Public Release: 

Exercise Pace Picks Up After Walk Down The Aisle

Center for Advancing Health

Wedding bells often signal the start of a surge in physical activity for newly married men and women, say researchers from Stanford University School of Medicine.

"The results suggest that marriage may potentially set the stage for natural changes in physical activity that could be capitalized on through appropriate intervention," write Abby C. King, PhD, and her colleagues in Annals of Behavioral Medicine (Vol. 20, No. 2).

In their study, 302 women and 256 men from central California ages 25 to 75 years were evaluated five times over 10 years. Most were white and had some college education. At each evaluation, they reported their marital status and activity level. A seven-point scale was used to describe the latter. The singles-to-marrieds was the only group whose activity levels increased during the second data collection period. Before their weddings, however, they reported lessening physical activity. Researchers speculate that this is "due to stress or time pressures that might occur in preparing to make a transition to a married state."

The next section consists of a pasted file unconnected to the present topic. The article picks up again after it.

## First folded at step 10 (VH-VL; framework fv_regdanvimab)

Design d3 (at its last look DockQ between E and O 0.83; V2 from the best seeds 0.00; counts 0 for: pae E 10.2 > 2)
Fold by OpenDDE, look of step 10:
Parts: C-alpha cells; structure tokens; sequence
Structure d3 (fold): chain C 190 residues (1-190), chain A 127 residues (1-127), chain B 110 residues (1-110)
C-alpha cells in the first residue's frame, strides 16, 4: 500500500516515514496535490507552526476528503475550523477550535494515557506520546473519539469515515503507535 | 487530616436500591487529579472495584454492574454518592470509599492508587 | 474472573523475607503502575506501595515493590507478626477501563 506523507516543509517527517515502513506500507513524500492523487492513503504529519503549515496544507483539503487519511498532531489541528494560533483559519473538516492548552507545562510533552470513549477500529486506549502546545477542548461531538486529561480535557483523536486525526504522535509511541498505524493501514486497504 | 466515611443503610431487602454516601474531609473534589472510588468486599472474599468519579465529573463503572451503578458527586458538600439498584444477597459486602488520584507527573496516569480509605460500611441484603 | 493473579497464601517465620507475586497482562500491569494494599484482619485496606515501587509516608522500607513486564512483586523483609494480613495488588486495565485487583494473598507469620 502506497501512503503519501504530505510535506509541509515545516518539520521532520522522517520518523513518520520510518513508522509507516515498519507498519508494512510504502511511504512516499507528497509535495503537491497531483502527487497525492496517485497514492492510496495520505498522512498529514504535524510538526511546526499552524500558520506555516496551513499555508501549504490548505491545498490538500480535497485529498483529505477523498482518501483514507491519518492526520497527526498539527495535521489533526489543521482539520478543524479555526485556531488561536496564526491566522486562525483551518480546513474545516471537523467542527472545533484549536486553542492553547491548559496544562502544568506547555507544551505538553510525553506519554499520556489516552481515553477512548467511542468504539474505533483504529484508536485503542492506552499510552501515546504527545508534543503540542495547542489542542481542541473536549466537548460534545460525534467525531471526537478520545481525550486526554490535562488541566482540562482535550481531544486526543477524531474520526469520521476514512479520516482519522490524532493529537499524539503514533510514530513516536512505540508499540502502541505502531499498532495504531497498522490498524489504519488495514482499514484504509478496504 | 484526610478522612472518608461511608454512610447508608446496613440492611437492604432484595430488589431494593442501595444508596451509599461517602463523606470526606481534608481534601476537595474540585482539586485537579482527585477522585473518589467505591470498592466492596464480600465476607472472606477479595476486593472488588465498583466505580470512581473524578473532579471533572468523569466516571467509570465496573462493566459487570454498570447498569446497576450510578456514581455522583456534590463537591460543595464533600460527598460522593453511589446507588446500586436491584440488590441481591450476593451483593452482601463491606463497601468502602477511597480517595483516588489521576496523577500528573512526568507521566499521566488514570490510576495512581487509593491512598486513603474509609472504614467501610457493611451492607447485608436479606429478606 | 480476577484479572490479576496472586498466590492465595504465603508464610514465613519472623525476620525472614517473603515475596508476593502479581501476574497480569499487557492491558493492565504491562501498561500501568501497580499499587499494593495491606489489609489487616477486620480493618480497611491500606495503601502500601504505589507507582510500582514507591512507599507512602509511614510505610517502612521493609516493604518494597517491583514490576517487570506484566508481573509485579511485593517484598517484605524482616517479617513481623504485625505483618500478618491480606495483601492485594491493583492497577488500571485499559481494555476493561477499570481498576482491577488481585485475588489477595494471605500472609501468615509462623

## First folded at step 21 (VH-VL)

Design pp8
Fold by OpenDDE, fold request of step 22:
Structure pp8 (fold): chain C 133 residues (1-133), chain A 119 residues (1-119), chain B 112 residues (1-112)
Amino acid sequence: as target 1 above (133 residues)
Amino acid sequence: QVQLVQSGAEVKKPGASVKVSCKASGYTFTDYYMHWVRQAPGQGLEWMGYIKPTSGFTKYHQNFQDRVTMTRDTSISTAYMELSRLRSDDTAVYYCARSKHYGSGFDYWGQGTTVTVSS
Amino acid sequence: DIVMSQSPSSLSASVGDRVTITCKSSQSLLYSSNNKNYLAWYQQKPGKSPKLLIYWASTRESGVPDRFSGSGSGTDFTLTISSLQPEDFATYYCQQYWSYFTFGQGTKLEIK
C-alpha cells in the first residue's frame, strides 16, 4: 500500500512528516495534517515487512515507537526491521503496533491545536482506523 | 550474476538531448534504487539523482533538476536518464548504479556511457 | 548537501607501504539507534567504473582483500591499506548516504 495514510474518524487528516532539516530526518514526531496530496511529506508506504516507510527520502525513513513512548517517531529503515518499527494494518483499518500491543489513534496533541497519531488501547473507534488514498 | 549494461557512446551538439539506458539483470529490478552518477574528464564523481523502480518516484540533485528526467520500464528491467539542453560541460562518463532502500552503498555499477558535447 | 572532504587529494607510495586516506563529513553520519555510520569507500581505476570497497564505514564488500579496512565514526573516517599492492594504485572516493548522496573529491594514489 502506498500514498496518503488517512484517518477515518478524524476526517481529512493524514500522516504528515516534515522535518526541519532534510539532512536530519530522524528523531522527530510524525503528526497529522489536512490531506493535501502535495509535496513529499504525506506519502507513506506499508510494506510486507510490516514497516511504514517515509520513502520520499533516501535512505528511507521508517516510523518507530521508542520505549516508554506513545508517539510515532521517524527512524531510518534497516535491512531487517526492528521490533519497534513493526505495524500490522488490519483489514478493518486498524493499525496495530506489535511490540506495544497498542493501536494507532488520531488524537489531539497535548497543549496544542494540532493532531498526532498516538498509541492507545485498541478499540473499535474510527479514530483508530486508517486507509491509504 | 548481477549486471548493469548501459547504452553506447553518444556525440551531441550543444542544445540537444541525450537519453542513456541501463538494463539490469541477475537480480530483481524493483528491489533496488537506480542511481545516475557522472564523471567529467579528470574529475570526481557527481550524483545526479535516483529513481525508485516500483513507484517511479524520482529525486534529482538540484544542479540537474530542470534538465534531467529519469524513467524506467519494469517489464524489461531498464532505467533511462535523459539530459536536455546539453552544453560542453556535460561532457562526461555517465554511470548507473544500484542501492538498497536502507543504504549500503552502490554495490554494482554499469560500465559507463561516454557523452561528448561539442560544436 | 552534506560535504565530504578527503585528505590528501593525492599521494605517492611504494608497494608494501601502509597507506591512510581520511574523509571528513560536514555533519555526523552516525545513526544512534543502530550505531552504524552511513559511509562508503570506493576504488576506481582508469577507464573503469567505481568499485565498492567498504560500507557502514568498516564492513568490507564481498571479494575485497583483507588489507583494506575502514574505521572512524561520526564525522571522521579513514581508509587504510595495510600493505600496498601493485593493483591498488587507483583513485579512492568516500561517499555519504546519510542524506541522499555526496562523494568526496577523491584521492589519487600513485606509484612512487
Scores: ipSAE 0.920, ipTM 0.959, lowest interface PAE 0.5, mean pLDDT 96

The 23 participants who went from married to being single showed the same pattern of physical activity as did the 395 who remained married, but the 35 new brides and grooms reported a pattern of increases in physical activity in the several years following marriage, compared to the 105 who remained single.

By the tenth year, however, all four groups showed about the same activity levels, and all had declined slightly since the first year. Marriage did not change overall levels of physical activity. It apparently caused a temporary shift, and that, to researchers, spells "window of opportunity."

"Increasingly, health behavior change has been conceptualized as a series of psychological processes or stages," write Dr. King and colleagues. "Specifically, a life-span perspective encourages an increased focus on periods and transitions in life when behaviors such as physical activity may be significantly altered."

Grants from the National Heart, Lung, & Blood Institute and the National Institute on Aging supported this work.

Annals of Behavioral Medicine is the official peer-reviewed publication of The Society of Behavioral Medicine. For information about the journal, contact editor Arthur Stone, PhD, (516) 632-8833.

Posted by the Center for the Advancement of Health http://www.cfah.org. For information about the Center, contact Richard Hebert rhebert@cfah.org at (202) 387-2829.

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